In September 2015, the United Nations General Assembly agreed on a global agenda for sustainable development – the 2030 Agenda for Sustainable Development. Unique in its kind, the Agenda with its 17 Sustainable Development Goals and 169 targets is tackling a broad spectrum of development issues crucial to human prosperity. It underlines a clear recognition that social, environmental and economic development cannot be treated separately. Rather, they are interlinked and interdependent dimensions of sustainable development that need to be treated in an integrated manner. Hence, the Agenda is, simultaneously, “(…) a plan of action for people, planet and prosperity”. This requires an extensive transformation of our society. This is an issue that spans over all sectors, and strategies and methods for “breaking the silos” need to be developed. Solutions to global challenges are mainly local. Therefore, it is of great importance that communities are empowered to contribute to change.

The public’s awareness and engagement is a prerequisite for the implementation of the Agenda. While addressing the Agenda, conflicts of interest may arise between goals and targets. UNESCO Biosphere Reserves are places where these conflicts are addressed, where needs are identified and analysed, where synergies are explored and where communities are included in finding solutions to sustainability challenges. With small means and little formal power biosphere reserves have achieved a range of results by connecting local initiatives to national and international strategies, by connecting people and nature, and by stimulating new knowledge development as well as education for sustainable development. The success of the biosphere reserves is based on collaboration, learning and a holistic view on people and nature – connecting local and global perspectives. Their thorough experience of integrated work with sustainable development make them interesting as strategic areas to learn from, invest in, and support when implementing the 2030 Agenda for Sustainable Development.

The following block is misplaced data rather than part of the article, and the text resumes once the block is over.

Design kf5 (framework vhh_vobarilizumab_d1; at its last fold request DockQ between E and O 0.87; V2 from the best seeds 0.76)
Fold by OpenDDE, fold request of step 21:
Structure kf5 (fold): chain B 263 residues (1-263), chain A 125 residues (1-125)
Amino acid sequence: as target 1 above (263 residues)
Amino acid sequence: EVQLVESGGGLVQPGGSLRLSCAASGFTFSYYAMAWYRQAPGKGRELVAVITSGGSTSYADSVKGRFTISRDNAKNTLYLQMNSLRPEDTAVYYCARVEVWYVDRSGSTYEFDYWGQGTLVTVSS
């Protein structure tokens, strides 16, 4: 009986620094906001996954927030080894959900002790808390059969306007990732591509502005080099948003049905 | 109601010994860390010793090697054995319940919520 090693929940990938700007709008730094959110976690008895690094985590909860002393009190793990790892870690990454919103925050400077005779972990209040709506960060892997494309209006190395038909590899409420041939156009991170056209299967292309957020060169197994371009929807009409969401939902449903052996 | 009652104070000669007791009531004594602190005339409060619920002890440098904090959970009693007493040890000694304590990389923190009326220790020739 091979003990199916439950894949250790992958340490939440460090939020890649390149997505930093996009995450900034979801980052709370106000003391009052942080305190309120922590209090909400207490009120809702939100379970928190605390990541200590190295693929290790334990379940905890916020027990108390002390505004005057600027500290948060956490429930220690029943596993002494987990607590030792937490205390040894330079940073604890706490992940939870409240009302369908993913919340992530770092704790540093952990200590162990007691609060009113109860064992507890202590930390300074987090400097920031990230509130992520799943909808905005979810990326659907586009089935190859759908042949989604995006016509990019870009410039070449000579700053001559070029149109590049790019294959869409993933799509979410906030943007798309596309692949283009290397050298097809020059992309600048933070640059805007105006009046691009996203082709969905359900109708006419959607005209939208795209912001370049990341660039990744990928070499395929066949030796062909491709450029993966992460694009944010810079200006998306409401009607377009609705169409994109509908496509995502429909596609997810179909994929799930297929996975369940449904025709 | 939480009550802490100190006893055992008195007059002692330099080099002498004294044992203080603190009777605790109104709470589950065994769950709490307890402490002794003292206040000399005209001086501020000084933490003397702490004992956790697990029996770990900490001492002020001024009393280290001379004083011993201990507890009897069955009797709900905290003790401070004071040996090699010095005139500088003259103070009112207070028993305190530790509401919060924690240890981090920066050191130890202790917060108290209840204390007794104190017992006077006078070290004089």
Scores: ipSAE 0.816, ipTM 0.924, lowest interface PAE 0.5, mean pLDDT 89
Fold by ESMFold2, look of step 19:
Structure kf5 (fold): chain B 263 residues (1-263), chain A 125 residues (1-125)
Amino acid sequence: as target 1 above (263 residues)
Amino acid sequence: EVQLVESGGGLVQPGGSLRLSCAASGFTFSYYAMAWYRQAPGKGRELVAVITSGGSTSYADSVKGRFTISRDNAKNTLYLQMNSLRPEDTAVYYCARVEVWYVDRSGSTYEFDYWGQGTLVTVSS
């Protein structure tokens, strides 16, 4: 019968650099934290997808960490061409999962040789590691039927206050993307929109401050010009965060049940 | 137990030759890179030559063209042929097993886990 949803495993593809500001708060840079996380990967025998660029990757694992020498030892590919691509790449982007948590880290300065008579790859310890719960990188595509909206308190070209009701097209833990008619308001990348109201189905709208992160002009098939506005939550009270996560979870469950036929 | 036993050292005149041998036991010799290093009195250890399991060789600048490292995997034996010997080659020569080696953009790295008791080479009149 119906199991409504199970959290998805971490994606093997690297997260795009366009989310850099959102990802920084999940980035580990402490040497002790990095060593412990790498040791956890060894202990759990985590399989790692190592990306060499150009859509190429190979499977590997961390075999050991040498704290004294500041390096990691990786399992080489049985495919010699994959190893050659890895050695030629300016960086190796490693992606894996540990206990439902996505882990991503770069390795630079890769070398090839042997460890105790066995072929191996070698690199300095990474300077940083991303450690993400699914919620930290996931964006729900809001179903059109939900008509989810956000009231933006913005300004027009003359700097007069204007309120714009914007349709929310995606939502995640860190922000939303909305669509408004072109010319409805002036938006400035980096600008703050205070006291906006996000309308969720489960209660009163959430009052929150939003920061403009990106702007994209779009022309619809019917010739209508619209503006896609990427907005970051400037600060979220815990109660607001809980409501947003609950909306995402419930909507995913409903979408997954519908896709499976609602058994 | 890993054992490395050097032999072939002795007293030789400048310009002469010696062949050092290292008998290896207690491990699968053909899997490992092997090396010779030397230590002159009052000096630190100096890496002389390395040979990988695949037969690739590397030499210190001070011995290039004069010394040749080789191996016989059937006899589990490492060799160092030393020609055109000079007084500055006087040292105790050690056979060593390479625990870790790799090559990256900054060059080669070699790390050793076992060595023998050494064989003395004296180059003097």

In June 2017, during the UN Ocean Conference, Swedish MAB, Swedish National Commission of UNESCO, and the Swedish Agency for Marine and Water Management pledged a joint commitment to facilitate learning and dissemination of good practices from UNESCO Biosphere Reserves in the Baltic Sea Region, within and beyond the network of biosphere reserves. The intentions of this joint commitment shall contribute to raising awareness of sustainability challenges linked to the Baltic Sea, enhanced knowledge of interconnectedness between land and sea, as well as learning from biosphere reserves as arenas for implementing the SDGs with a multi-stakeholder approach. Biosphere for Baltic is the result of this voluntary commitment. (Voluntary commitment statement, pdf)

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